SMA (spinal muscular atrophy) is a neuromuscular disorder caused by a genetic (inherited) mutation that causes muscles to weaken and waste away. Spinal muscular atrophy causes the loss of motor neurons, a kind of nerve cell that controls muscle movement in the spinal cord. Muscles do not receive nerve signals that cause them to move unless these motor neurons are present. Atrophy is a medical term that means “to shrink.” Due to a lack of use, specific muscles in spinal muscular atrophy become smaller and weaker.
A person with Spinal Muscular Atrophy inherits two copies of the survival motor neuron 1 (SMN1) gene, either absent or defective (mutated). One defective gene is inherited from the mother, while the other is inherited from the father. A single image of the flawed gene that causes Spinal Muscular Atrophy might exist in an adult and go unnoticed.
Spinal Muscular Atrophy is classified into four categories:
Spinal Muscular Atrophy patients either lack a component of the SMN1 gene or have a mutated gene. A properly functioning SMN1 gene generates the SMN protein required for motor neurons to survive and function properly.
Motor neurons in people with SMA (Spinal Muscular Atrophy) degenerate and die because they don’t produce enough SMN protein. As a result, the brain loses its ability to govern voluntary motions, particularly those involving the head, neck, arms, and legs.
SMN2 genes produce a tiny bit of SMN protein in people as well. An SMN2 gene can be discovered in up to eight copies in a single person. Since these extra genes compensate for the missing SMN1 protein, having several copies of the SMN2 gene usually results in less severe Spinal Muscular Atrophy symptoms. Non-SMN gene mutations (non-chromosome 5) are a rare cause of Spinal Muscular Atrophy.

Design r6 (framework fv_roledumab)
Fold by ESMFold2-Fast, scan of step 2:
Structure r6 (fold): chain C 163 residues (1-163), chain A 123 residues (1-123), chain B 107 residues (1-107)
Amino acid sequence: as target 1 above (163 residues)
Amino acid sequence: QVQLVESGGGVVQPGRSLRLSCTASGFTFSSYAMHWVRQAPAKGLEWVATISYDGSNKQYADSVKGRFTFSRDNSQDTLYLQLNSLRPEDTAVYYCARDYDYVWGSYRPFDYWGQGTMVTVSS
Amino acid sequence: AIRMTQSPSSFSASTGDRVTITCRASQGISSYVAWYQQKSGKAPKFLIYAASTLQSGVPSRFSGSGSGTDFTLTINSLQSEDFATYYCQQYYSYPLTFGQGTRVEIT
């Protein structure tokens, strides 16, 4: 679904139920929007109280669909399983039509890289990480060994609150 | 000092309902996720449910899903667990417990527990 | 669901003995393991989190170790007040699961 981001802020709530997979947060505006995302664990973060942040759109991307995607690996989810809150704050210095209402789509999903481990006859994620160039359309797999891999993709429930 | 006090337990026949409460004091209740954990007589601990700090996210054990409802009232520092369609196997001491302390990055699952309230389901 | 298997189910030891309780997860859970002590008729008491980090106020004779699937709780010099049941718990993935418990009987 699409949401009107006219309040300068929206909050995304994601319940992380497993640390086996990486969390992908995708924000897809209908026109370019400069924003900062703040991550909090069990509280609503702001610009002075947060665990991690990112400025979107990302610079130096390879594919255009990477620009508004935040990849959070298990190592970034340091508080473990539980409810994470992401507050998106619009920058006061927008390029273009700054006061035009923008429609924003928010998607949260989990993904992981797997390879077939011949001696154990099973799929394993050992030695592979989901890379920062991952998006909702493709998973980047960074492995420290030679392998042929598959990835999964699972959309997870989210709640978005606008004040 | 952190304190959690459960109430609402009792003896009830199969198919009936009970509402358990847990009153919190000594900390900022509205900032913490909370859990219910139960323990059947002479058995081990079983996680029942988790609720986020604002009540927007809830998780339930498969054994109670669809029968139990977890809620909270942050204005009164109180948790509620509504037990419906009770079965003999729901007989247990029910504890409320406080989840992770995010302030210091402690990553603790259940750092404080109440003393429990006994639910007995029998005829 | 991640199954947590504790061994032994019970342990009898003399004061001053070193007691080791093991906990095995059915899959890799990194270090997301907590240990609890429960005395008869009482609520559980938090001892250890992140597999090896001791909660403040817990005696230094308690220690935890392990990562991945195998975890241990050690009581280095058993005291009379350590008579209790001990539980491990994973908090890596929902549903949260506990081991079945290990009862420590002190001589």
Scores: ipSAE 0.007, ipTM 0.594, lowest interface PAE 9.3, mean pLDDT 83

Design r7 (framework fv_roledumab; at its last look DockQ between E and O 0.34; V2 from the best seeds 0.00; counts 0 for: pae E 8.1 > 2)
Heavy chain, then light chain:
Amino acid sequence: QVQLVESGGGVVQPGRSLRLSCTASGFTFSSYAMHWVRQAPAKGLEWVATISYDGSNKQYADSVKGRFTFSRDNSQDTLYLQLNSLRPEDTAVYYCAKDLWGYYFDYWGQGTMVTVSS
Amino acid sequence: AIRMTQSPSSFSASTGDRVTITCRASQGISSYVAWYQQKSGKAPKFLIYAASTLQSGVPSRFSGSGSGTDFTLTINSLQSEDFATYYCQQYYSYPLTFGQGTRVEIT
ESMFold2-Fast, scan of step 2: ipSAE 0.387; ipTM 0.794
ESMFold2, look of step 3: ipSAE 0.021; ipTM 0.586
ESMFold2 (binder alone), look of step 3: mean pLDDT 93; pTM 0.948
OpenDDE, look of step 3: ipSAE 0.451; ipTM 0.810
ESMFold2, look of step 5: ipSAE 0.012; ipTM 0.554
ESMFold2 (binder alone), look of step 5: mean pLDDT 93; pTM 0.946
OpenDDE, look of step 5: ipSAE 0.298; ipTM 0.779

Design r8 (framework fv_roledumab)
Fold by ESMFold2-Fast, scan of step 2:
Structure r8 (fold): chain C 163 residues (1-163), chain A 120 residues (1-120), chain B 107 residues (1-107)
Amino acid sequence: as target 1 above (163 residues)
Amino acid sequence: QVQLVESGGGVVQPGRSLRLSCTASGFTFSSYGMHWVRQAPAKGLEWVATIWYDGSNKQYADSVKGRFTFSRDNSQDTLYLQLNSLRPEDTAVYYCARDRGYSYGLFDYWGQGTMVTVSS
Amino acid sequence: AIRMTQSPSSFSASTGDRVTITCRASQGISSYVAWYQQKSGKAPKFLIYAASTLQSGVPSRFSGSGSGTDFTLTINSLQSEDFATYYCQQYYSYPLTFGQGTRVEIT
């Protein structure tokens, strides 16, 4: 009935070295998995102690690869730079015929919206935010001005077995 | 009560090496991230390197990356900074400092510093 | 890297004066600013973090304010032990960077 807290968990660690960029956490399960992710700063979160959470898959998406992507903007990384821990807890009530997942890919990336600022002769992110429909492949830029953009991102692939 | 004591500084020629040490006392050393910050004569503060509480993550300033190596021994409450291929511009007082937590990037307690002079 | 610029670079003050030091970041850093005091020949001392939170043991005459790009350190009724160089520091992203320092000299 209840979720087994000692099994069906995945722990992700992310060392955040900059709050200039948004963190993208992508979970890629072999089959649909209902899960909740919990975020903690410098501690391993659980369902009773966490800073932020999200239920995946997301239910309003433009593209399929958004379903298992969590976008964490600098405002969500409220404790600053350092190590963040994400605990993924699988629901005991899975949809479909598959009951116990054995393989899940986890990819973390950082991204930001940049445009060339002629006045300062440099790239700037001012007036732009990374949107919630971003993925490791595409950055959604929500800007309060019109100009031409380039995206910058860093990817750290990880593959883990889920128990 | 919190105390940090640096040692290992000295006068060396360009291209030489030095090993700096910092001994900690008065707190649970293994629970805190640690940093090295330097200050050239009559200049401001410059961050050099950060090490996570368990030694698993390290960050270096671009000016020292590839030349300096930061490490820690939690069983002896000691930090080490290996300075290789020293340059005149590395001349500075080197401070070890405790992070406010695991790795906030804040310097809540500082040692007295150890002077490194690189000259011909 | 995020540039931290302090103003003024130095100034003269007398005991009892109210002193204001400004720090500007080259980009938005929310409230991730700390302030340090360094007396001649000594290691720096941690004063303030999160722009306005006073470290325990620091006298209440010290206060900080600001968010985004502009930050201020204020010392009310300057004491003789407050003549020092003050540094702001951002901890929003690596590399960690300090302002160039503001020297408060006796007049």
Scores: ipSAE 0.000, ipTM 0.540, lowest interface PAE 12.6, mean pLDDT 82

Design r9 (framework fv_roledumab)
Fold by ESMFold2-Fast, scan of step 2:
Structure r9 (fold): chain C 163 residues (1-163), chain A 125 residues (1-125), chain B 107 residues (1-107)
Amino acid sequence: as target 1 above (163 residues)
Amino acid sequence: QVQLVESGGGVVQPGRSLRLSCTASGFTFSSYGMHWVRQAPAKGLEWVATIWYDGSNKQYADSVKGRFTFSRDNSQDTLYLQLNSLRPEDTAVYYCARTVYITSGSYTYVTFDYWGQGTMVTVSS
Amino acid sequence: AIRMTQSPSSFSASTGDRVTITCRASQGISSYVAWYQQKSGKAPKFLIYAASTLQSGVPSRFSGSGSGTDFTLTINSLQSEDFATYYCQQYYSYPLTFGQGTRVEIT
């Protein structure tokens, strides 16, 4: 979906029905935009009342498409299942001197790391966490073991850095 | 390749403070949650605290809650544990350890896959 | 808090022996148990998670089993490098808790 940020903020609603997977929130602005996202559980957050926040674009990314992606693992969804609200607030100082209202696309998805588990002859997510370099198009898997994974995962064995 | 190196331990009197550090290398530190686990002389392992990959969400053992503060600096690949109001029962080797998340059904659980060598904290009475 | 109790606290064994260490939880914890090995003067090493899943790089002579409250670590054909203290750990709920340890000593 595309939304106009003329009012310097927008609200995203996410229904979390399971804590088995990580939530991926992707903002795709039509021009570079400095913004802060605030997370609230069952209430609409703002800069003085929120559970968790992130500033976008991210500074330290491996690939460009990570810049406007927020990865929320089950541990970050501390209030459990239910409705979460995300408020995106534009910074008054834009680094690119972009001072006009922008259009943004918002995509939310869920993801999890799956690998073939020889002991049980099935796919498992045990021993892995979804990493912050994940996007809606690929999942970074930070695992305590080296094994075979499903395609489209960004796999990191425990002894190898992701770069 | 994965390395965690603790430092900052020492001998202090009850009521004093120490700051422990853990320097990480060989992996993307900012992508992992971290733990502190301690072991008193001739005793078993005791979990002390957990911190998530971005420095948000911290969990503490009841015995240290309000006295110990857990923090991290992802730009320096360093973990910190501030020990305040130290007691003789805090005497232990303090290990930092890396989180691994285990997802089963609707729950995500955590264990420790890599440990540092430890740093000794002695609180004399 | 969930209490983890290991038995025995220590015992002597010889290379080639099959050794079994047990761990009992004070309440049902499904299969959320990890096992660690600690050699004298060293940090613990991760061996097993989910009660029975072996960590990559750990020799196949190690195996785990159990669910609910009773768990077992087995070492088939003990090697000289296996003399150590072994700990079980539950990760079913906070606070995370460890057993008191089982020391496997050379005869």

Symptoms of Spinal Muscular Atrophy vary by kind. In general, patients with Spinal Muscular Atrophy lose muscle control, movement, and strength as the disease progresses. Muscle loss worsens as you become older. The muscles closest to the torso and neck are the most severely affected by the condition. Some Spinal Muscular Atrophy patients never walk, sit, or stand. Others lose their capacity to perform these tasks over time.
Spinal Muscular Atrophy can be challenging to identify since its symptoms are similar to other illnesses or medical disorders. Spinal Muscular Atrophy is typically diagnosed after a kid exhibits muscle weakness and loss of muscle tone.
If your doctor suspects Spinal Muscular Atrophy, he or she may conduct the following tests to confirm the condition:
Prenatal diagnostics can detect if your unborn child has Spinal Muscular Atrophy if you’re pregnant and have a family history of the condition. These tests raise the chance of a miscarriage or pregnancy loss by a small amount. Spinal Muscular Atrophy prenatal screenings include:
Amniocentesis: Your obstetrician will inject a thin needle into your tummy to extract a small amount of fluid from the amniotic sac during amniocentesis. A pathologist (lab specialist) examines the fluid for Spinal Muscular Atrophy. This procedure is done only after the 14th week of pregnancy.